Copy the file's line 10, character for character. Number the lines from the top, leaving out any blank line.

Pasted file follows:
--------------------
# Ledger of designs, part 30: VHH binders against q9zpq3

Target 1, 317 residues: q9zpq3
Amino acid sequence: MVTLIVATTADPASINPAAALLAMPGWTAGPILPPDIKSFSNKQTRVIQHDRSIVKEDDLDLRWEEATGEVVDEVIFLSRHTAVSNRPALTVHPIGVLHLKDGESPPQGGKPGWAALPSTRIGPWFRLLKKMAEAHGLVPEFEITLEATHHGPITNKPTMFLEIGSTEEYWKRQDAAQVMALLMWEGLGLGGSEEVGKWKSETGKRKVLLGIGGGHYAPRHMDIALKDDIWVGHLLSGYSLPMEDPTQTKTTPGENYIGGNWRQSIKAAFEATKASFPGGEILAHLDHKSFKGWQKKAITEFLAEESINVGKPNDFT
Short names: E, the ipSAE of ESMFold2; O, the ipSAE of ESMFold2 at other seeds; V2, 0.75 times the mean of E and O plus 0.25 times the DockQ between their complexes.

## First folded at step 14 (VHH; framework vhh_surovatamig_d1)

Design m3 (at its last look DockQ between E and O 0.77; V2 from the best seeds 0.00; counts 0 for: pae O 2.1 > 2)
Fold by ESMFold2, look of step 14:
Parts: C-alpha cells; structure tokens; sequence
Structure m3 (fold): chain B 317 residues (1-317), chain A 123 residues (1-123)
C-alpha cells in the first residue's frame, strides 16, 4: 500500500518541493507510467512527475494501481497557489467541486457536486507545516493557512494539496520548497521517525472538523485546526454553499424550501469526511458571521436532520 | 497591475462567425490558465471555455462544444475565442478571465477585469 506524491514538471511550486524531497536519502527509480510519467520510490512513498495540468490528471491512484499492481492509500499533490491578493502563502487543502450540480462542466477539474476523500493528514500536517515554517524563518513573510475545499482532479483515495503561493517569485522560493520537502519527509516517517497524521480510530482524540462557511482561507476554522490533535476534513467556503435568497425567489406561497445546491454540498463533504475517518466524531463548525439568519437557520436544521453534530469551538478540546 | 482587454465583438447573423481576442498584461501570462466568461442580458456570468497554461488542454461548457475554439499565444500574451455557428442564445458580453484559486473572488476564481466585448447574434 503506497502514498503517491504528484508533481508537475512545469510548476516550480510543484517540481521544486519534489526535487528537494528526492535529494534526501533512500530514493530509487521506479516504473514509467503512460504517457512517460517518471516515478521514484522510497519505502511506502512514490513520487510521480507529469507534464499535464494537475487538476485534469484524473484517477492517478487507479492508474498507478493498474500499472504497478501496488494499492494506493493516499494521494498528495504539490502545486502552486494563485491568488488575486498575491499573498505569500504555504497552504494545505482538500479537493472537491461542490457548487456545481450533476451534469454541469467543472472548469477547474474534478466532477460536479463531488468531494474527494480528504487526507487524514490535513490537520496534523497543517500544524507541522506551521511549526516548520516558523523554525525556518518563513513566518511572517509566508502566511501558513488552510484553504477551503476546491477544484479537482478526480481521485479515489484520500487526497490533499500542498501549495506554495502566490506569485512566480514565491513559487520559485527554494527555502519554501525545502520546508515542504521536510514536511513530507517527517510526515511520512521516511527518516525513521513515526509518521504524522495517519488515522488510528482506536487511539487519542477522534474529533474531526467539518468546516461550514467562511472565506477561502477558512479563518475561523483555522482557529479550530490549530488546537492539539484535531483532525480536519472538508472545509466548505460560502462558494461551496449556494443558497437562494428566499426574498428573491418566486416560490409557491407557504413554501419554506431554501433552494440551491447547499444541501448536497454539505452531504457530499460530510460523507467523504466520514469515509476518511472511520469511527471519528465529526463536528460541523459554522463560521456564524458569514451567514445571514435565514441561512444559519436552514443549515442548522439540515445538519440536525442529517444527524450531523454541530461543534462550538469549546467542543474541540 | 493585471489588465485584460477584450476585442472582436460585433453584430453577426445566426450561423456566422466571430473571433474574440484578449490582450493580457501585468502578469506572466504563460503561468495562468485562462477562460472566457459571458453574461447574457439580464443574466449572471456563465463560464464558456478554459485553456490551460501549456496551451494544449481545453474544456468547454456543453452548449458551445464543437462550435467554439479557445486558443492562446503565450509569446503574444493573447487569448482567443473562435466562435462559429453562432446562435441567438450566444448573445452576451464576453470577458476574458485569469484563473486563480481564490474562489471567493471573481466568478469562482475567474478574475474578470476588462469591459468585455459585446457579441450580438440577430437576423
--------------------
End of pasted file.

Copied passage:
C-alpha cells in the first residue's frame, strides 16, 4: 500500500518541493507510467512527475494501481497557489467541486457536486507545516493557512494539496520548497521517525472538523485546526454553499424550501469526511458571521436532520 | 497591475462567425490558465471555455462544444475565442478571465477585469 506524491514538471511550486524531497536519502527509480510519467520510490512513498495540468490528471491512484499492481492509500499533490491578493502563502487543502450540480462542466477539474476523500493528514500536517515554517524563518513573510475545499482532479483515495503561493517569485522560493520537502519527509516517517497524521480510530482524540462557511482561507476554522490533535476534513467556503435568497425567489406561497445546491454540498463533504475517518466524531463548525439568519437557520436544521453534530469551538478540546 | 482587454465583438447573423481576442498584461501570462466568461442580458456570468497554461488542454461548457475554439499565444500574451455557428442564445458580453484559486473572488476564481466585448447574434 503506497502514498503517491504528484508533481508537475512545469510548476516550480510543484517540481521544486519534489526535487528537494528526492535529494534526501533512500530514493530509487521506479516504473514509467503512460504517457512517460517518471516515478521514484522510497519505502511506502512514490513520487510521480507529469507534464499535464494537475487538476485534469484524473484517477492517478487507479492508474498507478493498474500499472504497478501496488494499492494506493493516499494521494498528495504539490502545486502552486494563485491568488488575486498575491499573498505569500504555504497552504494545505482538500479537493472537491461542490457548487456545481450533476451534469454541469467543472472548469477547474474534478466532477460536479463531488468531494474527494480528504487526507487524514490535513490537520496534523497543517500544524507541522506551521511549526516548520516558523523554525525556518518563513513566518511572517509566508502566511501558513488552510484553504477551503476546491477544484479537482478526480481521485479515489484520500487526497490533499500542498501549495506554495502566490506569485512566480514565491513559487520559485527554494527555502519554501525545502520546508515542504521536510514536511513530507517527517510526515511520512521516511527518516525513521513515526509518521504524522495517519488515522488510528482506536487511539487519542477522534474529533474531526467539518468546516461550514467562511472565506477561502477558512479563518475561523483555522482557529479550530490549530488546537492539539484535531483532525480536519472538508472545509466548505460560502462558494461551496449556494443558497437562494428566499426574498428573491418566486416560490409557491407557504413554501419554506431554501433552494440551491447547499444541501448536497454539505452531504457530499460530510460523507467523504466520514469515509476518511472511520469511527471519528465529526463536528460541523459554522463560521456564524458569514451567514445571514435565514441561512444559519436552514443549515442548522439540515445538519440536525442529517444527524450531523454541530461543534462550538469549546467542543474541540 | 493585471489588465485584460477584450476585442472582436460585433453584430453577426445566426450561423456566422466571430473571433474574440484578449490582450493580457501585468502578469506572466504563460503561468495562468485562462477562460472566457459571458453574461447574457439580464443574466449572471456563465463560464464558456478554459485553456490551460501549456496551451494544449481545453474544456468547454456543453452548449458551445464543437462550435467554439479557445486558443492562446503565450509569446503574444493573447487569448482567443473562435466562435462559429453562432446562435441567438450566444448573445452576451464576453470577458476574458485569469484563473486563480481564490474562489471567493471573481466568478469562482475567474478574475474578470476588462469591459468585455459585446457579441450580438440577430437576423